Here's a sign from Namibia. And yes, shortly afterwards I had to brake hard to not hit two of them.

http://www.retro.co.za/blog/wp-content/uploads/2012/10/P1100673r-300x186.jpg

Anonymous said...

All those comments aside, nice Talking Heads reference.

Bram said...

Here in Northwest NJ I've managed not to avoid the ubiquitous deer twice. I have also had close calls with Black Bears on several occasions. But a near miss with a Moose in Northern Maine was the scariest close encounter I've had.

JohnW said...

Try explaining to Easterners what an "Open Range" sign means.

Stretch said...

Fla. state road 41 has alligator crossing signs. Hitting a gator at speed will ruin your alignment. Wife's nephew spend about 45 minutes on roof of car waiting for the routine State Trooper patrol to arrive. Had hit a large gator and broke front end parts. Gator shrugged it off and went back to the swamp.

Kristophr said...

Bram: NJ's problem is the legislature's habit of screwing with hunters.

Unless you can shoot those tasty animals, they will try to take the land back from you.

Justthisguy said...

Strech, my Mom and ex-brother were driving across Alligator Alley and hit a large feral hog. The hog got up and ran away. The car, a big old station wagon from the sixties, was totalled.

Ian Argent said...

If they get to be a terrible nuisance, some towns will issue special licenses to hunters and let them thin the herd, with the meat going to charity. Others are idiots and hire out "sharpshooters." I can't recall off the top of my head which option my town went for most recently.

markm said...

mustanger said...
Seriously, they don't cross in one place as people seem to think.


That depends. My in-laws used to live on US 31 south of Manistee, Michigan. There are houses every few hundred feet along the road, each with it's yard, but there's uninterrupted second-growth forest (AKA white-tail heaven) behind the houses. Deer like to stay in cover, so to cross the road, they'll look for one of the few strips of forest that has been left in between the yards. Such as the one running along one side of my inlaw's property.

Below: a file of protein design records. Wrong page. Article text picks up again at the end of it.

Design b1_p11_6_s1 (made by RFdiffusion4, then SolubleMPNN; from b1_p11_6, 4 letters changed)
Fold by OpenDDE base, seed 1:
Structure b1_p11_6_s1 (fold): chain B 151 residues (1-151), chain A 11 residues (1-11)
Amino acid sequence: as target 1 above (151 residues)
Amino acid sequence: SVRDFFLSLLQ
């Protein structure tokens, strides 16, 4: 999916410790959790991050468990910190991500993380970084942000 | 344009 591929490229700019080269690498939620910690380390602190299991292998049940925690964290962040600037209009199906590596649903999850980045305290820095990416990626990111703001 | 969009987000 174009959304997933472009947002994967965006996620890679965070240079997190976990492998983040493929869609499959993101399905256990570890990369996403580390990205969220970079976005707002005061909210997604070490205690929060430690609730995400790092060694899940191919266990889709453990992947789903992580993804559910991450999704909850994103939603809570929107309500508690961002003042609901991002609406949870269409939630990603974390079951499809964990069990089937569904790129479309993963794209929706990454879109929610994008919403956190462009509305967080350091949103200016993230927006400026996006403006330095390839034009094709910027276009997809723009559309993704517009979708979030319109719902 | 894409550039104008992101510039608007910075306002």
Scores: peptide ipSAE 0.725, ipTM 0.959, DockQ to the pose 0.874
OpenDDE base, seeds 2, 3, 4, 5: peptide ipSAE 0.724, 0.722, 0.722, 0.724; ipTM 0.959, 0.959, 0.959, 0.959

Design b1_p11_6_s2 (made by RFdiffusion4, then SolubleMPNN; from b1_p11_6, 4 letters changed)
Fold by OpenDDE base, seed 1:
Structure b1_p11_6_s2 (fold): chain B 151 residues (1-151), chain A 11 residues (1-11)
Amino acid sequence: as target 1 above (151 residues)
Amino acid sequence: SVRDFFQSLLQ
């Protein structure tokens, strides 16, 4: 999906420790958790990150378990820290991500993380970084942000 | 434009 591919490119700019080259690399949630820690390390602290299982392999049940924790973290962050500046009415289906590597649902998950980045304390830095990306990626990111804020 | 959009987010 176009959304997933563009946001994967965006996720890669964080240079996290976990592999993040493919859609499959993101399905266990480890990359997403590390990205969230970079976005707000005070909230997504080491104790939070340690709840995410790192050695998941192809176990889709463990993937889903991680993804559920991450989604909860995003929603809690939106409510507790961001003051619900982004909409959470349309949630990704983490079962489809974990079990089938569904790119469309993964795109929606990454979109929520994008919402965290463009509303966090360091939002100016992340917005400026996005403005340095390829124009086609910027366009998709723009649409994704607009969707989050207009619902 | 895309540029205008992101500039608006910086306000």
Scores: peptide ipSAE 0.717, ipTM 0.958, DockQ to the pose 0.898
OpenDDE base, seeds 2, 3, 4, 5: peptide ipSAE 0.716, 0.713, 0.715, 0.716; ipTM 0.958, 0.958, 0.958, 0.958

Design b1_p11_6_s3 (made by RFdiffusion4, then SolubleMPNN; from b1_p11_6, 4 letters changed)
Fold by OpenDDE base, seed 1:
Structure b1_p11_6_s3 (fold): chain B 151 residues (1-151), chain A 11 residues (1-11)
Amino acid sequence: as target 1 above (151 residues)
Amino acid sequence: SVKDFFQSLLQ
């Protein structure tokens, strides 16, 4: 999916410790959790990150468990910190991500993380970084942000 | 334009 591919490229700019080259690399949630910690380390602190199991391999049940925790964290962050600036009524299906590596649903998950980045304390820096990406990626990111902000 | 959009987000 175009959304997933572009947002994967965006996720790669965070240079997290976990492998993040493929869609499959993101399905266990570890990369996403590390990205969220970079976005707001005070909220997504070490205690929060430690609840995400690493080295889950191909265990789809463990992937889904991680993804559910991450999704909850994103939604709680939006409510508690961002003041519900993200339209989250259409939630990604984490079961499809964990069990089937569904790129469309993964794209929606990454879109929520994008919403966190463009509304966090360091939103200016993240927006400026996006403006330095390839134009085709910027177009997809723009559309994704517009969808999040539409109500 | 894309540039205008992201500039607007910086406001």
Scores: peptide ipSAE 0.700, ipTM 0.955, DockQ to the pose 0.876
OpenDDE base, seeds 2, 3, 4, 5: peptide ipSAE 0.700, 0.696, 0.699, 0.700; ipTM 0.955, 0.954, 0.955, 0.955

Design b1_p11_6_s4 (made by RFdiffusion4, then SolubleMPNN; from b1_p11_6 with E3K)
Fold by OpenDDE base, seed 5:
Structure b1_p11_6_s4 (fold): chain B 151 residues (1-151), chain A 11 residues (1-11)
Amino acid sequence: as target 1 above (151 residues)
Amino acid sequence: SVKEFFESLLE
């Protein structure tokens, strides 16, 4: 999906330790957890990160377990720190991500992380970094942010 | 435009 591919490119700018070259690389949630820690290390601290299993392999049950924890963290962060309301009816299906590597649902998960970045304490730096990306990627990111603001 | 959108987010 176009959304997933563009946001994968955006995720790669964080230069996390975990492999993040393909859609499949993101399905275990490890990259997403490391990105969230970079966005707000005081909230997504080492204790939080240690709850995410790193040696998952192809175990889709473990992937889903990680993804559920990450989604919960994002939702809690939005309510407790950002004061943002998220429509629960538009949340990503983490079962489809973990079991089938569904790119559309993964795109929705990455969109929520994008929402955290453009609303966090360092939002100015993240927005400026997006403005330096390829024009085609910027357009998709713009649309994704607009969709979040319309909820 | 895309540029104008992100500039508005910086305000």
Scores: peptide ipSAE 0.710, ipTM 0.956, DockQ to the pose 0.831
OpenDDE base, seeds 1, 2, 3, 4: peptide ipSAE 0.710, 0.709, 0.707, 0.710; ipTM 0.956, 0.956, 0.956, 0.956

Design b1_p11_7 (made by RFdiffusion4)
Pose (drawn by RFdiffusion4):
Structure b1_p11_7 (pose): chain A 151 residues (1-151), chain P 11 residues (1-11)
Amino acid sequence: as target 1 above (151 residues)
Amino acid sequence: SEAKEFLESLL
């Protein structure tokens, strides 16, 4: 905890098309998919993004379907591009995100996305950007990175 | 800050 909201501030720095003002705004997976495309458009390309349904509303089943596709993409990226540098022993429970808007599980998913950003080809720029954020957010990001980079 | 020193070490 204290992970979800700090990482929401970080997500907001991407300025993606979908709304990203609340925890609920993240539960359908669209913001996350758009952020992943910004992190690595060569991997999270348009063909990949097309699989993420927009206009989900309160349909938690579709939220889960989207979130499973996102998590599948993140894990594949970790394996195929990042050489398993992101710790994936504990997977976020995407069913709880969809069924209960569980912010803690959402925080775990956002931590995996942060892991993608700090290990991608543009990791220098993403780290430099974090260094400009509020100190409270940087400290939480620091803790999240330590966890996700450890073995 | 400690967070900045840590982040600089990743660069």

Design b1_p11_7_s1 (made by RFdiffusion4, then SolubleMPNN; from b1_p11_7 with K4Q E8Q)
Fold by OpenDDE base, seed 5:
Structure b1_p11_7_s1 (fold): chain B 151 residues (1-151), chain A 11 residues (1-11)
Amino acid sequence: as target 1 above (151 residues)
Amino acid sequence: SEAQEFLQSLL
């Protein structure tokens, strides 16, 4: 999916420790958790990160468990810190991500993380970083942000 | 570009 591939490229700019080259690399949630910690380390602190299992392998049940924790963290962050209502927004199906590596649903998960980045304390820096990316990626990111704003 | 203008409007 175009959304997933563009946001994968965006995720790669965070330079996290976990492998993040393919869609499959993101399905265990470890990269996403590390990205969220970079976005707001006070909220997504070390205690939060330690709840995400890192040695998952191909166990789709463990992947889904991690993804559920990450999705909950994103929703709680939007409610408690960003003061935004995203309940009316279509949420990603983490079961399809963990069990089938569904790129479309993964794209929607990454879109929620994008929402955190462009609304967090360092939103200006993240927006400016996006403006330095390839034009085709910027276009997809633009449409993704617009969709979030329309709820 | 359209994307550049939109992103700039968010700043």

So there were several little herds of deer crossing regularly at that one point. Result: several car-deer collisions a year, and all the road-kill they could fit in the freezers.

Deer are smart in some ways, but they must be utterly incapable of comprehending automobiles. When turkeys were re-introduced in Michigan, initially it was common for them to wander aimlessly across roads with no regard for traffic. (And the cops would cite you if you hit one.) But they learned better within a decade; now, when a flock has to cross, the older ones will come up to the edge, wait for traffic to clear, and chivvy the young across like crossing guards. But large numbers of deer have been dieing on the roads for a century, and they still haven't got a clue.

markm said...

Kristophr:

That link almost made me late for work this morning. I discovered it is possible to laugh so hard you can't get your clothes on.

I looked this up on Snopes. It's "real", at least in the sense that this phone call really was aired live by a radio station. There was also a letter to the editor on a similar subject, from someone who is entirely too male to be this caller. What Snopes couldn't confirm was whether either of these people were serious, but if "Donna the deer-crossing lady" was goofing, it's the best dead-pan humor I've heard since Pat Paulsen on the Smothers Brothers TV show.


As for your note about Yosemite Park bears learning to peel cars - I hope that by the "tasty treats inside" you meant what's in the owner's ice chest. AFAIK, bears aren't yet confident enough about humans going unarmed to prey on us by design. (That's different from the bear tearing some idiot to pieces for pissing it off, even if it doesn't leave the meat to go to waste afterwards.)